History and physical examination

A. In the woman with a suspicious breast mass, risk factors and a family history of breast cancers should be assessed. A personal history of radiation to the chest or breast, breast masses, biopsies, history of collagen vascular disease, and menstrual and gynecologic history are also important.

Symptoms of nipple discharge, pain, skin changes, or rashes may occur.

B. On physical examination, the breast mass should be palpated for size, position, adherence of the tumor to the skin or chest wall, density, fluctuance, and tenderness. In addition, both breasts and axillae should be examined for other tumors and any lymph nodes. A search for supraclavicular lymph nodes should also be conducted.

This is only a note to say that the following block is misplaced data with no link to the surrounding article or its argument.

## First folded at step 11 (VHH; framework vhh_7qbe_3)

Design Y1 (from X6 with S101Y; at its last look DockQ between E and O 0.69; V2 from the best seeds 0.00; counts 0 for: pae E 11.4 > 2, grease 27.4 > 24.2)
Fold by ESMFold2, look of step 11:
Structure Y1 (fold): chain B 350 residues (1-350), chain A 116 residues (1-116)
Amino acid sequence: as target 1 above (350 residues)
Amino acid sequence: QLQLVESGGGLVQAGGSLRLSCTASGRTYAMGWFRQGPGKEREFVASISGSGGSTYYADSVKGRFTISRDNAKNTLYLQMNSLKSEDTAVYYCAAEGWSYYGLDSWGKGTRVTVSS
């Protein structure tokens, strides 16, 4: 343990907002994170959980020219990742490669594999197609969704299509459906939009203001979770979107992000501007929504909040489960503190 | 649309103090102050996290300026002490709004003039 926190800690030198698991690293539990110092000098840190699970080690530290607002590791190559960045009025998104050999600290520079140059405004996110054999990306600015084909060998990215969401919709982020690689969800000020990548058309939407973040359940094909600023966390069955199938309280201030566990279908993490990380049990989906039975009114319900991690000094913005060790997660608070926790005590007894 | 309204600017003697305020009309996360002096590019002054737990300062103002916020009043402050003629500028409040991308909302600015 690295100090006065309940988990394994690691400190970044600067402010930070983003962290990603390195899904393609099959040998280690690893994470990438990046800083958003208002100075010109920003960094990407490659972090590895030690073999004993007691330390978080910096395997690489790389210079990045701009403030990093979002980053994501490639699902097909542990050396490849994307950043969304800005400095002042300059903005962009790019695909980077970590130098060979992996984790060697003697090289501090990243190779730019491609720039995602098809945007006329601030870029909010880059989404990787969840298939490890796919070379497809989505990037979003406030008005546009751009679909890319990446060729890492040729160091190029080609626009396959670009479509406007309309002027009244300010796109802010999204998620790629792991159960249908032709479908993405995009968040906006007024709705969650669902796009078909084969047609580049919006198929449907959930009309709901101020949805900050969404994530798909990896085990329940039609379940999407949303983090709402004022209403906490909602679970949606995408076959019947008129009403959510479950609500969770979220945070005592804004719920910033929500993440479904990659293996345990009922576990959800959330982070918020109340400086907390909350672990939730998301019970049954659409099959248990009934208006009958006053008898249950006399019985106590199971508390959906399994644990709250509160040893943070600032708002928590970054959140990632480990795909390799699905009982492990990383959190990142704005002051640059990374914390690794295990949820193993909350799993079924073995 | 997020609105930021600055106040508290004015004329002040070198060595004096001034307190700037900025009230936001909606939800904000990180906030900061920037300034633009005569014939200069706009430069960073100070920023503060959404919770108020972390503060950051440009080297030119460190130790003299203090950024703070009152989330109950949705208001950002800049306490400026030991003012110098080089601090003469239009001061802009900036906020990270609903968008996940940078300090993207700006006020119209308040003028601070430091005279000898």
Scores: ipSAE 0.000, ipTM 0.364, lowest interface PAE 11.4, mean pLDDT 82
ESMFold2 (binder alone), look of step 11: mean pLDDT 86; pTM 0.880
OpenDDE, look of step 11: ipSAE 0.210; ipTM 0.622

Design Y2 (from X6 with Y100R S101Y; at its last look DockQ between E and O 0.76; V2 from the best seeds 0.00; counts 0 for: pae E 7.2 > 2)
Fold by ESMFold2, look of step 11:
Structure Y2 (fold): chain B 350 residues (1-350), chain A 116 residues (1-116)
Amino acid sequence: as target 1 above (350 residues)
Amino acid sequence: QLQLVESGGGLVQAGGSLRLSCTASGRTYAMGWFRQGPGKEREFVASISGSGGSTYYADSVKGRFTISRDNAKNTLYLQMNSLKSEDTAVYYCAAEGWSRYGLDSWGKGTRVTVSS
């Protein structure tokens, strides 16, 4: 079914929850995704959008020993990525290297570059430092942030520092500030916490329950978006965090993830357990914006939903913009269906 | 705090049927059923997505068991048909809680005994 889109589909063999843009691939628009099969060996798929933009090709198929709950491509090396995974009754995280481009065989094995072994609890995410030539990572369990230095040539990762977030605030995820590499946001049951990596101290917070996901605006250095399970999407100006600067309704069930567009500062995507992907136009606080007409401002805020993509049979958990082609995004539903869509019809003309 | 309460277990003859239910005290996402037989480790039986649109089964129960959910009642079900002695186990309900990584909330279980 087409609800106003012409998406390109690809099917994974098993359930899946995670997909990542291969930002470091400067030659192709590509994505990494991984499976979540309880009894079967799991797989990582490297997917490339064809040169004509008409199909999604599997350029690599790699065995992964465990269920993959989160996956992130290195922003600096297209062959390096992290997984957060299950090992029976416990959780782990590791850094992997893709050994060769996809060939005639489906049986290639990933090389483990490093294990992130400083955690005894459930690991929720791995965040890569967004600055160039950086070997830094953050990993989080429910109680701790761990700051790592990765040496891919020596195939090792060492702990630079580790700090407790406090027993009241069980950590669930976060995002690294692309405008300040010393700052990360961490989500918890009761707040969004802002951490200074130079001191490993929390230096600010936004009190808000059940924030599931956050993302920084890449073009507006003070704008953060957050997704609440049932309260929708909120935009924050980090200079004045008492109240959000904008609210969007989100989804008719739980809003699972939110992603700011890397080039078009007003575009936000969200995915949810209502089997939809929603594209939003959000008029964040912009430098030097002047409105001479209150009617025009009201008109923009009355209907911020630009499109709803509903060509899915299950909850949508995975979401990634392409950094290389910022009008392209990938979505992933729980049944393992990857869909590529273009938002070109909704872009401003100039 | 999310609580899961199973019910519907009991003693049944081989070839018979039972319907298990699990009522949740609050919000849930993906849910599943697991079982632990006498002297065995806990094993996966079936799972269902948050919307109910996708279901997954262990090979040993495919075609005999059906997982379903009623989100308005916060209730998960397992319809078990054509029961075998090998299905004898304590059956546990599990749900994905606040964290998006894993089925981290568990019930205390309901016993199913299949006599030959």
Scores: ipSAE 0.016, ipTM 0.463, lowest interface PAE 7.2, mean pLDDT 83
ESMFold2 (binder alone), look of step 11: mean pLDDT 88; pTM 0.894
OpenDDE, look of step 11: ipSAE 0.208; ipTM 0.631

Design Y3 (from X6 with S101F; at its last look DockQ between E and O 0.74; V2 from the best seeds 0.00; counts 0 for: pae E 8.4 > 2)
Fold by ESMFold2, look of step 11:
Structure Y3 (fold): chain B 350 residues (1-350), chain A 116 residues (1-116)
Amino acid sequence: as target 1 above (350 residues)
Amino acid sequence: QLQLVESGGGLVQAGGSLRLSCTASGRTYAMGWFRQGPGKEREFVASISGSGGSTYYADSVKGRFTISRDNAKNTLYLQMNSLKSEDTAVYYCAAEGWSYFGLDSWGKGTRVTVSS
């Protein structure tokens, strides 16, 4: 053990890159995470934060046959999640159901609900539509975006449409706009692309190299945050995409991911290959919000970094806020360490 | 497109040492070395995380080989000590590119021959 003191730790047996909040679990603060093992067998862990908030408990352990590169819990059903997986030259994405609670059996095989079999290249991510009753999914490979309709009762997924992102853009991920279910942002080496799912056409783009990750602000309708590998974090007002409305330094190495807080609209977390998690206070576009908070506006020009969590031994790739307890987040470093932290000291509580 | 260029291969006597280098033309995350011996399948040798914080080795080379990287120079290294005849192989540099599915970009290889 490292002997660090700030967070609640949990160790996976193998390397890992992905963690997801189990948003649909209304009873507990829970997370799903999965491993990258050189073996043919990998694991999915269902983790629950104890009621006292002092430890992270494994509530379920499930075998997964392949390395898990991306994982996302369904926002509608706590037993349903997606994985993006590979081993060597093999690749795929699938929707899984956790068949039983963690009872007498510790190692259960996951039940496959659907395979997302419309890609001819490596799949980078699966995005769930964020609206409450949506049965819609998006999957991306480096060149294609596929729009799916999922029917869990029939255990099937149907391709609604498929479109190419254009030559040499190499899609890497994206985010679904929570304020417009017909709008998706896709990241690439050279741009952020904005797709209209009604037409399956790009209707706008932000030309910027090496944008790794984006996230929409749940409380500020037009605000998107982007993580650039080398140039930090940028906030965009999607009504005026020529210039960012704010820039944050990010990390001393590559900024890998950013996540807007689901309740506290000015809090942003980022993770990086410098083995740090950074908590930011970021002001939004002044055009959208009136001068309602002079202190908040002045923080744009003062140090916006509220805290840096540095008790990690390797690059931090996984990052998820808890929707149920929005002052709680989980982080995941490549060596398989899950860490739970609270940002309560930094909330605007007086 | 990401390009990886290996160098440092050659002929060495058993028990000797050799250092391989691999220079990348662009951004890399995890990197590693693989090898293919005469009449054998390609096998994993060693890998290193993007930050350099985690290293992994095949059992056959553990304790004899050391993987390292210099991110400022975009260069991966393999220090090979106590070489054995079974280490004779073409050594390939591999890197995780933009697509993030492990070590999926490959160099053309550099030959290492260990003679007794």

C. Any evidence of skin changes, ulceration, peau d'orange (thickening of skin to resemble an orange skin), or lymphedema is suspicious for locally advanced cancer.

D. Immediate mammography should be obtained. A white blood count, hematocrit, and erythrocyte sedimentation rate may be needed if cancer is found.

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